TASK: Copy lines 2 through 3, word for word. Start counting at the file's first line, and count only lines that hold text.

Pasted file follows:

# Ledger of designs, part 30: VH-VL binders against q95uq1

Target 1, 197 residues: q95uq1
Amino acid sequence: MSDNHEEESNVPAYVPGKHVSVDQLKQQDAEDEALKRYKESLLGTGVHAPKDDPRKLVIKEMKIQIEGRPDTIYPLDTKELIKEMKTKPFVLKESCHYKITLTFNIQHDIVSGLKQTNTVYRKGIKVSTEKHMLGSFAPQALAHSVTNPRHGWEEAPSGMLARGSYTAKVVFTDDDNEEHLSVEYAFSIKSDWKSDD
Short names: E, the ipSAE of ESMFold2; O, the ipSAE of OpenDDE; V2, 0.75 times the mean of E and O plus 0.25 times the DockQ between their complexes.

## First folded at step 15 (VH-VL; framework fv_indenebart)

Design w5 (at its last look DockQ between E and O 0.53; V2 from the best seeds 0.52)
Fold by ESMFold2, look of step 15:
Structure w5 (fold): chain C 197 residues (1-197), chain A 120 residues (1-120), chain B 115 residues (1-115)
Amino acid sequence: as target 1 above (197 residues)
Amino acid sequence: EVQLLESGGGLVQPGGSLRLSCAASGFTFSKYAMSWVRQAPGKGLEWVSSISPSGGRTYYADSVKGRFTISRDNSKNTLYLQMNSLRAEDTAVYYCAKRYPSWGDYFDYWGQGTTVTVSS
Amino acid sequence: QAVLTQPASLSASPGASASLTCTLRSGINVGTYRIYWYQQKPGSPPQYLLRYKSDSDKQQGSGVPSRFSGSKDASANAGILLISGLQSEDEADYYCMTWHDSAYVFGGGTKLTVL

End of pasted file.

Target 1, 197 residues: q95uq1
Amino acid sequence: MSDNHEEESNVPAYVPGKHVSVDQLKQQDAEDEALKRYKESLLGTGVHAPKDDPRKLVIKEMKIQIEGRPDTIYPLDTKELIKEMKTKPFVLKESCHYKITLTFNIQHDIVSGLKQTNTVYRKGIKVSTEKHMLGSFAPQALAHSVTNPRHGWEEAPSGMLARGSYTAKVVFTDDDNEEHLSVEYAFSIKSDWKSDD